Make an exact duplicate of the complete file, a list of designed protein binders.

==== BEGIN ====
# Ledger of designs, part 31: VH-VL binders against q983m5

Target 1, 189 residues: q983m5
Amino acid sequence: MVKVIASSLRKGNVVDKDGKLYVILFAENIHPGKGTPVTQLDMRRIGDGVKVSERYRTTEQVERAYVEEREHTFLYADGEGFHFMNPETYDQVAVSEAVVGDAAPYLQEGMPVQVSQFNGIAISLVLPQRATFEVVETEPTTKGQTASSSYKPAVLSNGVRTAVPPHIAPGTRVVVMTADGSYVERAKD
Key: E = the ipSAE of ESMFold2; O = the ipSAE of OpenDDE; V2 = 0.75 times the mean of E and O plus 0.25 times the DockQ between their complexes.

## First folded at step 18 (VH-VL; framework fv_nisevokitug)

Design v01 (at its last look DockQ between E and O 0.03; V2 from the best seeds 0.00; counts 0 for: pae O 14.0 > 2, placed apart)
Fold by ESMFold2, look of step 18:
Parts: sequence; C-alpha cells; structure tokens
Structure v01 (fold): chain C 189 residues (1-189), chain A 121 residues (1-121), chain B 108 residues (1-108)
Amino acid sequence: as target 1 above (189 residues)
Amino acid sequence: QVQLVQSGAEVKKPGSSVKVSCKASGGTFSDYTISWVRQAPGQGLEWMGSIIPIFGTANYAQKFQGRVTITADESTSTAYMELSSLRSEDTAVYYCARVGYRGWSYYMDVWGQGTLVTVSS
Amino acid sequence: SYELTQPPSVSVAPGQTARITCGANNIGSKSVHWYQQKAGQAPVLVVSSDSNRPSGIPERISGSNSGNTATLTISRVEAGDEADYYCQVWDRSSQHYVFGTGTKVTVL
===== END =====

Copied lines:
# Ledger of designs, part 31: VH-VL binders against q983m5

Target 1, 189 residues: q983m5
Amino acid sequence: MVKVIASSLRKGNVVDKDGKLYVILFAENIHPGKGTPVTQLDMRRIGDGVKVSERYRTTEQVERAYVEEREHTFLYADGEGFHFMNPETYDQVAVSEAVVGDAAPYLQEGMPVQVSQFNGIAISLVLPQRATFEVVETEPTTKGQTASSSYKPAVLSNGVRTAVPPHIAPGTRVVVMTADGSYVERAKD
Key: E = the ipSAE of ESMFold2; O = the ipSAE of OpenDDE; V2 = 0.75 times the mean of E and O plus 0.25 times the DockQ between their complexes.

## First folded at step 18 (VH-VL; framework fv_nisevokitug)

Design v01 (at its last look DockQ between E and O 0.03; V2 from the best seeds 0.00; counts 0 for: pae O 14.0 > 2, placed apart)
Fold by ESMFold2, look of step 18:
Parts: sequence; C-alpha cells; structure tokens
Structure v01 (fold): chain C 189 residues (1-189), chain A 121 residues (1-121), chain B 108 residues (1-108)
Amino acid sequence: as target 1 above (189 residues)
Amino acid sequence: QVQLVQSGAEVKKPGSSVKVSCKASGGTFSDYTISWVRQAPGQGLEWMGSIIPIFGTANYAQKFQGRVTITADESTSTAYMELSSLRSEDTAVYYCARVGYRGWSYYMDVWGQGTLVTVSS
Amino acid sequence: SYELTQPPSVSVAPGQTARITCGANNIGSKSVHWYQQKAGQAPVLVVSSDSNRPSGIPERISGSNSGNTATLTISRVEAGDEADYYCQVWDRSSQHYVFGTGTKVTVL